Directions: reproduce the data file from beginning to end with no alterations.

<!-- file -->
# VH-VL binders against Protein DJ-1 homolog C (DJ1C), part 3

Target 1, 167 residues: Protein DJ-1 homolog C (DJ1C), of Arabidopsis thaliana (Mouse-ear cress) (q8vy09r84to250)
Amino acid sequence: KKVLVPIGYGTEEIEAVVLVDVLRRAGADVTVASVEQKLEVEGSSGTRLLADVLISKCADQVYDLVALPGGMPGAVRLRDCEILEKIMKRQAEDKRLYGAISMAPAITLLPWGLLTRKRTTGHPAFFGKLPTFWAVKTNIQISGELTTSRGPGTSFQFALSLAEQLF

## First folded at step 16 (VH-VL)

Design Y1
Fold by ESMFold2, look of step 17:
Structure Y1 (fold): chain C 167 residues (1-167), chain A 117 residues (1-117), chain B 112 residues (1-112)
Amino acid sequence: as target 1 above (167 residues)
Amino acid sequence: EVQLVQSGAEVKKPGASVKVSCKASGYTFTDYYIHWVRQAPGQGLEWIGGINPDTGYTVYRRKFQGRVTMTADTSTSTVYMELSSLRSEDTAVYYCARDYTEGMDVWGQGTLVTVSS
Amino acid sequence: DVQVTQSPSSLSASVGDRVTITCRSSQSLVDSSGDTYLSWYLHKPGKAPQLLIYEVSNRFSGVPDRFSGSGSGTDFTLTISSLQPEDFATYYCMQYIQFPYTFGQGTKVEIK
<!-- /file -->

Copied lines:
# VH-VL binders against Protein DJ-1 homolog C (DJ1C), part 3

Target 1, 167 residues: Protein DJ-1 homolog C (DJ1C), of Arabidopsis thaliana (Mouse-ear cress) (q8vy09r84to250)
Amino acid sequence: KKVLVPIGYGTEEIEAVVLVDVLRRAGADVTVASVEQKLEVEGSSGTRLLADVLISKCADQVYDLVALPGGMPGAVRLRDCEILEKIMKRQAEDKRLYGAISMAPAITLLPWGLLTRKRTTGHPAFFGKLPTFWAVKTNIQISGELTTSRGPGTSFQFALSLAEQLF

## First folded at step 16 (VH-VL)

Design Y1
Fold by ESMFold2, look of step 17:
Structure Y1 (fold): chain C 167 residues (1-167), chain A 117 residues (1-117), chain B 112 residues (1-112)
Amino acid sequence: as target 1 above (167 residues)
Amino acid sequence: EVQLVQSGAEVKKPGASVKVSCKASGYTFTDYYIHWVRQAPGQGLEWIGGINPDTGYTVYRRKFQGRVTMTADTSTSTVYMELSSLRSEDTAVYYCARDYTEGMDVWGQGTLVTVSS
Amino acid sequence: DVQVTQSPSSLSASVGDRVTITCRSSQSLVDSSGDTYLSWYLHKPGKAPQLLIYEVSNRFSGVPDRFSGSGSGTDFTLTISSLQPEDFATYYCMQYIQFPYTFGQGTKVEIK